In 2000, the Democrats picked a presidential nominee passionate about greenhouse gases, climate change and global energy policy.
But Al Gore also coveted the political center and so, in the view even of some of his supporters, he bit his tongue about his most heartfelt values, on the way to losing the presidency to George W. Bush.
Four years later, Sen. John Kerry has resolved to talk about the environment, but in a new way. He plans to steer clear of extended discourses on global warming and endangered species. Instead, the presumed Democratic presidential nominee is trying to connect with voters by talking about what his staff calls the "kitchen table" issues: mercury-tainted cans of tuna appearing in family cupboards; air pollution worsening; asthma for thousands of children and new gas wells pockmarking Western grasslands, leaving hunting grounds scarce of elk and pronghorn.
Aiding him in attempting to unseat President Bush will be an unusually organized and energized environmental community. Stereotyped by some as chanting, placard-waving zealots, environmentalists this year say they will attack Bush with a carefully targeted, multilayered campaign. Concentrating on a handful of swing states, they will take aim mainly at moderates, who aren't typically part of their core constituency.
"Five years ago if you had asked the top 20 environmental leaders what the gravest threat to the environment was, they would have given a whole range of answers," said Robert F. Kennedy Jr., son of the onetime attorney general and a lawyer for the Natural Resources Defense Council. "Today, they would be united in saying it's George W. Bush."
Republicans in the past have mainly tried to play defense on environmental issues, burdened by the long-held perception that they favor business over the environment. But Bush in recent weeks has aggressively stepped up his environmental profile -- proposing to expand, rather than merely preserve, endangered wetlands and to curtail harmful emissions from farm equipment and off-road diesel engines.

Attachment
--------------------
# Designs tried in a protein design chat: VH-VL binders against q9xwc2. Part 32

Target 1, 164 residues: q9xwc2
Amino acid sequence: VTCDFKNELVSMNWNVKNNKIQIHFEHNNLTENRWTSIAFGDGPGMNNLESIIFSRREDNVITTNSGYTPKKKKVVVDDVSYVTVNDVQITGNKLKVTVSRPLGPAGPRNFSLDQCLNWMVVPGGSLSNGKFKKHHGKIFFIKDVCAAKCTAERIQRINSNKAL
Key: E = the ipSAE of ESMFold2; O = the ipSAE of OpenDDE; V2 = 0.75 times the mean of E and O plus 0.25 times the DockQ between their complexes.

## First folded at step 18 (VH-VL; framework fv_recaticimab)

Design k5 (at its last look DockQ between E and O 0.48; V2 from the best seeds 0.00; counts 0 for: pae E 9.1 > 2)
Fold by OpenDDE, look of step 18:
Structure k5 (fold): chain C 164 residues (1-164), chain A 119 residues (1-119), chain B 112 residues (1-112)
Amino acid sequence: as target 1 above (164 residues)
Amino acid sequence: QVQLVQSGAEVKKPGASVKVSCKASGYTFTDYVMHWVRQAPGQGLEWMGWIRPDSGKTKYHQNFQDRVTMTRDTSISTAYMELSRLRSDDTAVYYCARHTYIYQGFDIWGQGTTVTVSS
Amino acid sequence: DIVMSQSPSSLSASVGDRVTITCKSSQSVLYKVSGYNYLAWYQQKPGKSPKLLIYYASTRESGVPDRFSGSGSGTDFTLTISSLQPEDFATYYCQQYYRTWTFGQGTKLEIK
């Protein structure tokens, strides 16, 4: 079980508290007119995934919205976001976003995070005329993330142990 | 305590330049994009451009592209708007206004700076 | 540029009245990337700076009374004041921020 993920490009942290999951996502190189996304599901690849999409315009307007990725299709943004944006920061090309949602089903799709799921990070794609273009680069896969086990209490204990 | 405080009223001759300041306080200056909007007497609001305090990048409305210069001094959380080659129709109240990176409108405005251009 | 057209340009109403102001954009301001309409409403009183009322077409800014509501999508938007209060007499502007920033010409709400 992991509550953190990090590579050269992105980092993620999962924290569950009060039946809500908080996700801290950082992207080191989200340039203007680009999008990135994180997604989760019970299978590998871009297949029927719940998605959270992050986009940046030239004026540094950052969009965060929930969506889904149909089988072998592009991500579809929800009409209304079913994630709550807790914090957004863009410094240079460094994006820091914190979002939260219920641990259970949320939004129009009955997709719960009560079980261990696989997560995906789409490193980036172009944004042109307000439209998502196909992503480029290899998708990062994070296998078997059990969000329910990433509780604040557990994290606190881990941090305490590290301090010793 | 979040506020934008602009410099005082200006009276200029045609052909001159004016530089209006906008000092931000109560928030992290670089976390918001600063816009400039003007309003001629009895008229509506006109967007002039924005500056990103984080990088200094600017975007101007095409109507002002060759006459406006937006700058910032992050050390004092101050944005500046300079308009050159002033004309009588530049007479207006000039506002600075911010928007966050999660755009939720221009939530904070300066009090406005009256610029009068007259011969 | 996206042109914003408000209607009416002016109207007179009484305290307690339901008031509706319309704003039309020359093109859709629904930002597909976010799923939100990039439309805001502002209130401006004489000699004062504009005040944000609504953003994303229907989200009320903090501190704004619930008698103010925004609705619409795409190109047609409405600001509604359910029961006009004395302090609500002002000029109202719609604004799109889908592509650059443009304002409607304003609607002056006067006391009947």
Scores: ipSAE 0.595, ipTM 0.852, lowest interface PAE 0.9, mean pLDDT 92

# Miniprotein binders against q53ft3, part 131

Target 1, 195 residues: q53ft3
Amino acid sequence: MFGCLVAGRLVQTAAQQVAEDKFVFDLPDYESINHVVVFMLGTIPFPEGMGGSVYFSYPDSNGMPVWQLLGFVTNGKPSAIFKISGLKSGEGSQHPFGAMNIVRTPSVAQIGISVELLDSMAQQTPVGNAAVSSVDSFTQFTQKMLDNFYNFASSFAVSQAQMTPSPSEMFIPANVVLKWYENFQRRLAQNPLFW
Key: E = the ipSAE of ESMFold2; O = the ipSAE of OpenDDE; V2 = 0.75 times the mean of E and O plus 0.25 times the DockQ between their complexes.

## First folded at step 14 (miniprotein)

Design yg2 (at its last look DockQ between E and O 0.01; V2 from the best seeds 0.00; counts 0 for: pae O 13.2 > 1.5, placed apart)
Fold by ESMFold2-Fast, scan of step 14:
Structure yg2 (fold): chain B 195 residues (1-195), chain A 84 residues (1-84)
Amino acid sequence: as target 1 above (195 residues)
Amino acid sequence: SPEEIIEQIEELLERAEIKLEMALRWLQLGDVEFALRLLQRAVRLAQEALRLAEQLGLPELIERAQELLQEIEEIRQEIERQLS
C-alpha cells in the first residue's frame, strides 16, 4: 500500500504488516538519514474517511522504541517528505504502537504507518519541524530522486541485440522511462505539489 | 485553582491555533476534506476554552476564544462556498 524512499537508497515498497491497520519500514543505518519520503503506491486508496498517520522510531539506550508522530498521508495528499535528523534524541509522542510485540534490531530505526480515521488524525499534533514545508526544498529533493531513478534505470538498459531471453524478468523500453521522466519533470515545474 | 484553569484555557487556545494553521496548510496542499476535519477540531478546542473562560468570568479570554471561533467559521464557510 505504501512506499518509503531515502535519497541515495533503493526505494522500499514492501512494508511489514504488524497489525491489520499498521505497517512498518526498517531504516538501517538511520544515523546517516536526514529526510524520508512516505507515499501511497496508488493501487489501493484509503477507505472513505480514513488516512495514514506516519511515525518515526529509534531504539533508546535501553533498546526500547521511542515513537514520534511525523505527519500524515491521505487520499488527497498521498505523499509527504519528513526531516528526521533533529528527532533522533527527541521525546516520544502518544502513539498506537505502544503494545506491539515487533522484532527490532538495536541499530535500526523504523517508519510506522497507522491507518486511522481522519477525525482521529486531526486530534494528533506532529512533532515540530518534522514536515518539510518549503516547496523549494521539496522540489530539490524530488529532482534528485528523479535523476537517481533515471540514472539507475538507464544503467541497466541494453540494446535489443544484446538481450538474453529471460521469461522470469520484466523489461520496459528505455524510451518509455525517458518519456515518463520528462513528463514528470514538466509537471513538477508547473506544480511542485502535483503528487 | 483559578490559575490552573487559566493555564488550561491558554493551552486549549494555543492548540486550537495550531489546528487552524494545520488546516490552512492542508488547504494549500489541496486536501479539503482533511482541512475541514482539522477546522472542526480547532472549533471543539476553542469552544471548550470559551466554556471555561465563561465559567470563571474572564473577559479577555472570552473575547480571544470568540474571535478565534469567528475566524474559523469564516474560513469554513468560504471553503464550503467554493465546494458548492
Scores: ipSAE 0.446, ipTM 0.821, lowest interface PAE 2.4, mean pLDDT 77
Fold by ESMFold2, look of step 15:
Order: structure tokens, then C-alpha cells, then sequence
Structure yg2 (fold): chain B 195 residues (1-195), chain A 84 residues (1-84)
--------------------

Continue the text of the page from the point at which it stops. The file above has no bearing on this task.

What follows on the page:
"The environment is probably the single issue on which Republicans in general -- and President Bush in particular -- are most vulnerable," Republican pollster Frank Luntz said in a memo last year.
Seeking the Nader votes
The Democratic focus on the environment is designed not just to combat Bush directly. The party also wants to stem the appeal of independent candidate Ralph Nader to eco-minded voters.
Kerry's boosters argue that he can effectively cut off such "green flight." They note his fight against Bush's push for oil drilling in the Arctic National Wildlife Refuge and his 92 percent lifetime voting record from the League of Conservation Voters, which gave an F to the president -- in 34 years, its first failing mark.
Plan of attack
Some of the nation's largest environmental organizations say that in their efforts to help Kerry, they will eschew scattershot approaches of the past to reach voters in a more rigorous and personal way.
The League of Conservation Voters has formed a coalition with Defenders of Wildlife and Friends of the Earth that will target just four states: Florida, New Mexico, Oregon and Wisconsin. All were closely contested in 2000 and are likely to be competitive again this year.
The coalition, named the Environmental Victory Project, has decided it can get more bang for its $6 million investment by deluging a few swing precincts in those states rather than financing television ads and mailers across the nation, said Mark Longabaugh, the League of Conservation Voters' senior vice president for political affairs.
"In Florida, we can't run a $20 million television campaign," Longabaugh said. "But by being very smart and precise . . . we are trying to move 200,000 voters. . . . And that could decide the election.".